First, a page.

New answers tagged

3

The answer is no. Too much power would be required. Even if the power was somehow available, sufficient power to have an effect on the Moon would heat Earth's atmosphere to such an extent that oxygen and nitrogen would react. Such atmospheric disturbance would interfere with the laser. Even the worlds most powerful laser would have no noticeable effect.


1

Rather than worry about cost, legality, etc. , let me try to discuss the physics of focussing any beam (regardless of power) on the Moon's surface. The biggest problem is that of atmospheric turbulence destroying the wavefront. In essence, you need to do "reverse adaptive optics," measuring the atmosphere and bending the outgoing wavefront so that ...


1

(What does "some sort of electrical engineer" mean?) To become an electrical engineer, one must go to college and get a degree in electrical engineering. And EE is hard; flunking HS means that you missed out on vital math fundamentals. That being the case, I'd start by getting your GED (if you really meant that you flunked HS) and then going to a ...


5

As an employee of SpaceX for many years, I can tell you that military experience is not something that goes very far in who they hire. Also, I can't think of anyone I knew there who had an electrical engineering degree. Your best shot at landing an engineering role at SpaceX is to get a mechanical engineering degree and have a strong interest in rocket ...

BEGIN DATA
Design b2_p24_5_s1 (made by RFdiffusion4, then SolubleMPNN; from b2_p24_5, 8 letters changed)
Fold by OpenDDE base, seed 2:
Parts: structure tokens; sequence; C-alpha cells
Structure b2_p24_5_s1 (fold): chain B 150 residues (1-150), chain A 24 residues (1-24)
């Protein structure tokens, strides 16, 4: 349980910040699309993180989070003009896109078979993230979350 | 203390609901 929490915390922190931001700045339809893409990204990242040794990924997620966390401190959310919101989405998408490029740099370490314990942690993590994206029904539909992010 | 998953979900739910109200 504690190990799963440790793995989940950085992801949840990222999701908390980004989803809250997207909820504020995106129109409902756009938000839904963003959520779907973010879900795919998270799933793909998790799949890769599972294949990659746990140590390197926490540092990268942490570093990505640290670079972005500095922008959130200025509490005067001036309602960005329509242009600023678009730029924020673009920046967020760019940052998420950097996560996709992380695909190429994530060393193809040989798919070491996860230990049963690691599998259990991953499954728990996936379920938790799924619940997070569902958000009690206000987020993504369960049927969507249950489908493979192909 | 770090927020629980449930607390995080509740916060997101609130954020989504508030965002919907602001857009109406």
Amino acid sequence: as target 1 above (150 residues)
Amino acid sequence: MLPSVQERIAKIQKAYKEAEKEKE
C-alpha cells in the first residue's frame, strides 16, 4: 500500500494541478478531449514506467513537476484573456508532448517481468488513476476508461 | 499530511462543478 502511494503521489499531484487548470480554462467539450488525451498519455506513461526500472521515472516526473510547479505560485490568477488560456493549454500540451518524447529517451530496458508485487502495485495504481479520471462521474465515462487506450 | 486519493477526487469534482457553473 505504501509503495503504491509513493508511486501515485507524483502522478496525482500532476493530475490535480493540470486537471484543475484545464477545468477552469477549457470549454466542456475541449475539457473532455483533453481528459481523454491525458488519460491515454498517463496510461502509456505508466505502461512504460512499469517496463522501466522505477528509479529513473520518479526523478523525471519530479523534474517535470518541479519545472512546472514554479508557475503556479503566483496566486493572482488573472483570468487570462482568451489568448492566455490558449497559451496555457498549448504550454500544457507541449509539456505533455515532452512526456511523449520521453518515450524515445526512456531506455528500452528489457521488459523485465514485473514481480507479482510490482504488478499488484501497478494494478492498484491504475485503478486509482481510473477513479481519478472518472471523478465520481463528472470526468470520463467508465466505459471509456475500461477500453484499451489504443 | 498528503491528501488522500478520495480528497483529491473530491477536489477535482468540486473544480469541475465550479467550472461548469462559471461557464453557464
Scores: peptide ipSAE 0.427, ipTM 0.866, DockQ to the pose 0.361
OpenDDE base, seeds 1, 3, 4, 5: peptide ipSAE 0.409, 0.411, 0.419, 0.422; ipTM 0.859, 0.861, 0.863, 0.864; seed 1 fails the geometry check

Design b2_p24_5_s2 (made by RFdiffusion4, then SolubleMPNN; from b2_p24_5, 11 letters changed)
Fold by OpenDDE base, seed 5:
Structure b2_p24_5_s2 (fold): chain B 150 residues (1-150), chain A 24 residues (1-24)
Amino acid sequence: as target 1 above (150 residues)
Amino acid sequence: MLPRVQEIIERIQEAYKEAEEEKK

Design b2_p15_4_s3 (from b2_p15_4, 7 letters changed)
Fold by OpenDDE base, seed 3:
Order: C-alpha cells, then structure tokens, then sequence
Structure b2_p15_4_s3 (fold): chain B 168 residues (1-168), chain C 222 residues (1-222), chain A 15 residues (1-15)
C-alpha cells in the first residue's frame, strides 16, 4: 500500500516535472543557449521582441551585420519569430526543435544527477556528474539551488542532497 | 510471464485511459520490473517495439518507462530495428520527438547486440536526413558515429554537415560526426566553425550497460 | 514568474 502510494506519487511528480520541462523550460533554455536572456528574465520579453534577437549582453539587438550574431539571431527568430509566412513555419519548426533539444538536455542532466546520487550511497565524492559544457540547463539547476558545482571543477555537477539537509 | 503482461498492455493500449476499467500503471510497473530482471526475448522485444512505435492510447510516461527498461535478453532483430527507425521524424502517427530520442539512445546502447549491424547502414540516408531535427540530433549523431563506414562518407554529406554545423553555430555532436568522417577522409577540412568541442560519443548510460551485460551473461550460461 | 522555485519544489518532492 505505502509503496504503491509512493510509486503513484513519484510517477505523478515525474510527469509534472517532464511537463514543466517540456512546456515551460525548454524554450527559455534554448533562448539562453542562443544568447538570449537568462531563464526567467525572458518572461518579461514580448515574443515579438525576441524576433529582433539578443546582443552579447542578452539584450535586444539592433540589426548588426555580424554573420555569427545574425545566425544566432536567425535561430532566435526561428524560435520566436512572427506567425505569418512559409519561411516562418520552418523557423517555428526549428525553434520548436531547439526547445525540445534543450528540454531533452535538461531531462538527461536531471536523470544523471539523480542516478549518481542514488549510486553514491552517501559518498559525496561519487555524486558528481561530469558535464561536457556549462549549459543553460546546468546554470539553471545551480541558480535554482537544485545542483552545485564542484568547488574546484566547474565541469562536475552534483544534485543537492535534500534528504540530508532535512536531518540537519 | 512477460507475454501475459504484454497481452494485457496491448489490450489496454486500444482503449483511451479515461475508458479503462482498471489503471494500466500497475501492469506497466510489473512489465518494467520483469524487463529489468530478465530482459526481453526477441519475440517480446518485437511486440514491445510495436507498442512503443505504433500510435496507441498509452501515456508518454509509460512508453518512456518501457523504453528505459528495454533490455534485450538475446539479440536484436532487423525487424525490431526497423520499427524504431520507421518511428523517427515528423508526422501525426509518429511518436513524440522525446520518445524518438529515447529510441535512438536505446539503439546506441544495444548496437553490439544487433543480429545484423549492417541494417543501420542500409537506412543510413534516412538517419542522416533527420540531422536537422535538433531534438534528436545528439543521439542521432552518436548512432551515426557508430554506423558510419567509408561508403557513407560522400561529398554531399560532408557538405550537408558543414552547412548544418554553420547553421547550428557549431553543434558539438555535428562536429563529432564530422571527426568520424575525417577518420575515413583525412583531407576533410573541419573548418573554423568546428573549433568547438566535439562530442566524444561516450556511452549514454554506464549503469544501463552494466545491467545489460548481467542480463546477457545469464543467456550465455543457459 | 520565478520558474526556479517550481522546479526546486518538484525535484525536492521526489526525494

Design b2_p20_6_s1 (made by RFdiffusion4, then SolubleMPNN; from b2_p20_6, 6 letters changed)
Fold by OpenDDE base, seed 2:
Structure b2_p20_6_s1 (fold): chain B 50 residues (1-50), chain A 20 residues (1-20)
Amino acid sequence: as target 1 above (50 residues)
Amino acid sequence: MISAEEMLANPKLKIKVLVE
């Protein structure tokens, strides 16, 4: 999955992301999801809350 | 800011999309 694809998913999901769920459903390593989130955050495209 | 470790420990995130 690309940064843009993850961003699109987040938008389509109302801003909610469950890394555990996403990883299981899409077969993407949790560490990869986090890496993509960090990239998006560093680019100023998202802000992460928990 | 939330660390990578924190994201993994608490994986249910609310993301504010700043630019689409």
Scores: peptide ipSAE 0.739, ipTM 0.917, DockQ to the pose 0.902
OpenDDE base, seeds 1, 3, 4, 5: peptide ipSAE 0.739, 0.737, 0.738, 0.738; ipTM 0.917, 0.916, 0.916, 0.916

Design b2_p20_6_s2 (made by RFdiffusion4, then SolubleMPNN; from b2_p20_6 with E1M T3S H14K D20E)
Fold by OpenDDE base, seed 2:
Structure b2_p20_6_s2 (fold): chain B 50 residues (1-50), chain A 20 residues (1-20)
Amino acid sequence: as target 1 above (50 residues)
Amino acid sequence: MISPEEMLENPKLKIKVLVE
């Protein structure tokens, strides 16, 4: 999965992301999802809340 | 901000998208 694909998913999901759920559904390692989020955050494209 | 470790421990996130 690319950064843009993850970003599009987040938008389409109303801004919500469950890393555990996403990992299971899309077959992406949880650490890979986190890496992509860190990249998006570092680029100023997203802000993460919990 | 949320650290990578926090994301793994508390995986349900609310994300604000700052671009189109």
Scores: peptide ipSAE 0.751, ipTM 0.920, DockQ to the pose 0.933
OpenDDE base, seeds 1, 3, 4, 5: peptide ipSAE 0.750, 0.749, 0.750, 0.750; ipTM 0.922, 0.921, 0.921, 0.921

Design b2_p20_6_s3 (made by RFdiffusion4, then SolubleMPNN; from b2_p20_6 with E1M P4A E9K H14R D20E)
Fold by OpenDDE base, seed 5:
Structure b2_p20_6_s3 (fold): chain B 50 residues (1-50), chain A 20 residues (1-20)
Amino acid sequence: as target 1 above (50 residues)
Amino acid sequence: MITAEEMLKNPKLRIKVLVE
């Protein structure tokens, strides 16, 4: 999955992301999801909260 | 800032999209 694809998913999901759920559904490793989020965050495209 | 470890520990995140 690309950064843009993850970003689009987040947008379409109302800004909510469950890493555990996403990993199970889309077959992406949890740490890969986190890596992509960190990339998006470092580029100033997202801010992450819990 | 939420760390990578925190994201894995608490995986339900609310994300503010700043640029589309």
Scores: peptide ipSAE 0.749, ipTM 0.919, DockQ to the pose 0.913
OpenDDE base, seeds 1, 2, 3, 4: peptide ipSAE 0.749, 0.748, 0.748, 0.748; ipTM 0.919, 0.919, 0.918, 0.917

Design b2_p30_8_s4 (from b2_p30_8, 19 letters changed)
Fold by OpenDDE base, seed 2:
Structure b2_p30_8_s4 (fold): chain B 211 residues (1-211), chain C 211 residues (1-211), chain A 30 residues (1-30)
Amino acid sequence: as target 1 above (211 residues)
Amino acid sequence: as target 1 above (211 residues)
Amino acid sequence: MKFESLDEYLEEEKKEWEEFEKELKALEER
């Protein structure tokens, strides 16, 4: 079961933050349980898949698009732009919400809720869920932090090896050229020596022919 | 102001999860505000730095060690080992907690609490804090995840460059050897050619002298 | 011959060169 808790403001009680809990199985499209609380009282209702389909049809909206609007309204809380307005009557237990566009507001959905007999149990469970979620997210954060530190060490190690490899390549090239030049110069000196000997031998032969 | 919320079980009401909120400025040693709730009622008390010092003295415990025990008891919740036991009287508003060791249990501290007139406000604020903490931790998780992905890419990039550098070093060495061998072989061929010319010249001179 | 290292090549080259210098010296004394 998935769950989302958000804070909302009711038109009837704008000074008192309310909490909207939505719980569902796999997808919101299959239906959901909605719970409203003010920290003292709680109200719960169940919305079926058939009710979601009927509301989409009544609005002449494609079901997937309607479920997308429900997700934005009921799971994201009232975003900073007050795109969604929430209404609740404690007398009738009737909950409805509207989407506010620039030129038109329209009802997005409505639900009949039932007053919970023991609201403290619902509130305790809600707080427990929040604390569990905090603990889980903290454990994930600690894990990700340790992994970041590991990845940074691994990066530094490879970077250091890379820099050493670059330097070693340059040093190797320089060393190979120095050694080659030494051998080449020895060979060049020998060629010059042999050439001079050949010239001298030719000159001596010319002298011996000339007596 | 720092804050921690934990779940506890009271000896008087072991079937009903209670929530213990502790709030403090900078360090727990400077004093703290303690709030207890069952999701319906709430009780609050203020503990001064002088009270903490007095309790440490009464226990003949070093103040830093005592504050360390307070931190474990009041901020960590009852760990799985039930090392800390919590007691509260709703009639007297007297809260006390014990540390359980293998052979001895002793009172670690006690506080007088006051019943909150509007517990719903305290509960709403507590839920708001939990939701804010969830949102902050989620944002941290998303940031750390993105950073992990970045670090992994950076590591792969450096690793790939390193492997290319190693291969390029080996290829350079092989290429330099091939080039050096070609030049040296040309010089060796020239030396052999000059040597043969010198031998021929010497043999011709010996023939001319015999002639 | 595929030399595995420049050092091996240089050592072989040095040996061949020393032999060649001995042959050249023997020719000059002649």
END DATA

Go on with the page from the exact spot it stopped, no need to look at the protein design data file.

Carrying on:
8

I can't tell you a specific job, but I can help you narrow it down quite a bit. The best way to start answering this question is to go look at the job openings that Space-X currently has listed, and what the requirements are for those jobs. https://www.spacex.com/careers/ You can also go to third party websites like indeed.com that list the same jobs, but ...


16

Though many say that success directly reflects how hard one works or how motivated one is, there is a huge amount of random "luck" involved; being in the right place at the right time, meeting just the right people who may be helpful later, etc. This leads to the following advice. Choose a path that has you doing things that you really enjoy doing: ...


4

If I were you, I would do anything to do with repairing stuff. Airplane mechanic, ordinance technician, etc. There's a huge amount of demand for that kind of person. If that isn't your thing, you could try to work at one of the various command centers, such as the C-SPOC (Space Track). Just take a look at the Air Force careers website, start picking ...


Top 50 recent answers are included